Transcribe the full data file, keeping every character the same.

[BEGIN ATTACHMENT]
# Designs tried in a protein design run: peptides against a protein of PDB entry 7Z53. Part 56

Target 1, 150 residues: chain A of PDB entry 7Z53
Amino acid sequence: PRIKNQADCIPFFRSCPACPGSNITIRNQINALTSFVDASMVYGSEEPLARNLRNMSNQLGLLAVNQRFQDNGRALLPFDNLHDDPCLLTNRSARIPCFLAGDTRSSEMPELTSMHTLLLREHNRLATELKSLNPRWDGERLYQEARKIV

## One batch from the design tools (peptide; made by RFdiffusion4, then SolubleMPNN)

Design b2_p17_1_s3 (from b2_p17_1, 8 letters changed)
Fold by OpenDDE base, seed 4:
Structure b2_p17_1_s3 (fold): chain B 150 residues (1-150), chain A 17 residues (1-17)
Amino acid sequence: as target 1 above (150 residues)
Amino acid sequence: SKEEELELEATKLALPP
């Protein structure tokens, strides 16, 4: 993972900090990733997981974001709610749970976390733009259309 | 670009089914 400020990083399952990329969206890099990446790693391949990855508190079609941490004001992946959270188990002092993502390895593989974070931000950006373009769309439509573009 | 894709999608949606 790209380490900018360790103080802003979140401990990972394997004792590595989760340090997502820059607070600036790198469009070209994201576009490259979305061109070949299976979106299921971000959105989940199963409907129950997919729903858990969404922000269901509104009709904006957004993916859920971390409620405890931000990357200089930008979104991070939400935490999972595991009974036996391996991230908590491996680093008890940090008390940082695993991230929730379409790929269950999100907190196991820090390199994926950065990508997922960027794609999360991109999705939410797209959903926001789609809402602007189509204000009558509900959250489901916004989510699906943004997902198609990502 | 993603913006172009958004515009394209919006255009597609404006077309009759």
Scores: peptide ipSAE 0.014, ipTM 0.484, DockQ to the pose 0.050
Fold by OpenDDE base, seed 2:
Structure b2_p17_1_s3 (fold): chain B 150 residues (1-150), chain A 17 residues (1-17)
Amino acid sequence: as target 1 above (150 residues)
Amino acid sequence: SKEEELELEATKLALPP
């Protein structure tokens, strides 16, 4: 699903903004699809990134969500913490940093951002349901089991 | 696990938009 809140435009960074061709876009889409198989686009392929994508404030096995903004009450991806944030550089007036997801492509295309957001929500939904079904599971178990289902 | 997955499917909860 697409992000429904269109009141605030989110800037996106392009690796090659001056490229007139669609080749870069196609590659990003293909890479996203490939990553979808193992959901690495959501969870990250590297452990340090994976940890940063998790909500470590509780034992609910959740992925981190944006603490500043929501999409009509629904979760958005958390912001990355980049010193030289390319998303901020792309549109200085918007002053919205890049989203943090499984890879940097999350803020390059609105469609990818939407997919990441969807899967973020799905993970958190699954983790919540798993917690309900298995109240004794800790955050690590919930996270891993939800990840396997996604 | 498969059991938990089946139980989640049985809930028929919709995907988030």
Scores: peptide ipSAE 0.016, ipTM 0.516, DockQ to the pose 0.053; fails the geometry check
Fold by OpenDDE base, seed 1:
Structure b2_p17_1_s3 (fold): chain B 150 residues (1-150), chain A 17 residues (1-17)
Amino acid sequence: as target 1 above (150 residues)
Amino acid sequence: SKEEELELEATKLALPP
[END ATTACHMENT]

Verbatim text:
# Designs tried in a protein design run: peptides against a protein of PDB entry 7Z53. Part 56

Target 1, 150 residues: chain A of PDB entry 7Z53
Amino acid sequence: PRIKNQADCIPFFRSCPACPGSNITIRNQINALTSFVDASMVYGSEEPLARNLRNMSNQLGLLAVNQRFQDNGRALLPFDNLHDDPCLLTNRSARIPCFLAGDTRSSEMPELTSMHTLLLREHNRLATELKSLNPRWDGERLYQEARKIV

## One batch from the design tools (peptide; made by RFdiffusion4, then SolubleMPNN)

Design b2_p17_1_s3 (from b2_p17_1, 8 letters changed)
Fold by OpenDDE base, seed 4:
Structure b2_p17_1_s3 (fold): chain B 150 residues (1-150), chain A 17 residues (1-17)
Amino acid sequence: as target 1 above (150 residues)
Amino acid sequence: SKEEELELEATKLALPP
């Protein structure tokens, strides 16, 4: 993972900090990733997981974001709610749970976390733009259309 | 670009089914 400020990083399952990329969206890099990446790693391949990855508190079609941490004001992946959270188990002092993502390895593989974070931000950006373009769309439509573009 | 894709999608949606 790209380490900018360790103080802003979140401990990972394997004792590595989760340090997502820059607070600036790198469009070209994201576009490259979305061109070949299976979106299921971000959105989940199963409907129950997919729903858990969404922000269901509104009709904006957004993916859920971390409620405890931000990357200089930008979104991070939400935490999972595991009974036996391996991230908590491996680093008890940090008390940082695993991230929730379409790929269950999100907190196991820090390199994926950065990508997922960027794609999360991109999705939410797209959903926001789609809402602007189509204000009558509900959250489901916004989510699906943004997902198609990502 | 993603913006172009958004515009394209919006255009597609404006077309009759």
Scores: peptide ipSAE 0.014, ipTM 0.484, DockQ to the pose 0.050
Fold by OpenDDE base, seed 2:
Structure b2_p17_1_s3 (fold): chain B 150 residues (1-150), chain A 17 residues (1-17)
Amino acid sequence: as target 1 above (150 residues)
Amino acid sequence: SKEEELELEATKLALPP
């Protein structure tokens, strides 16, 4: 699903903004699809990134969500913490940093951002349901089991 | 696990938009 809140435009960074061709876009889409198989686009392929994508404030096995903004009450991806944030550089007036997801492509295309957001929500939904079904599971178990289902 | 997955499917909860 697409992000429904269109009141605030989110800037996106392009690796090659001056490229007139669609080749870069196609590659990003293909890479996203490939990553979808193992959901690495959501969870990250590297452990340090994976940890940063998790909500470590509780034992609910959740992925981190944006603490500043929501999409009509629904979760958005958390912001990355980049010193030289390319998303901020792309549109200085918007002053919205890049989203943090499984890879940097999350803020390059609105469609990818939407997919990441969807899967973020799905993970958190699954983790919540798993917690309900298995109240004794800790955050690590919930996270891993939800990840396997996604 | 498969059991938990089946139980989640049985809930028929919709995907988030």
Scores: peptide ipSAE 0.016, ipTM 0.516, DockQ to the pose 0.053; fails the geometry check
Fold by OpenDDE base, seed 1:
Structure b2_p17_1_s3 (fold): chain B 150 residues (1-150), chain A 17 residues (1-17)
Amino acid sequence: as target 1 above (150 residues)
Amino acid sequence: SKEEELELEATKLALPP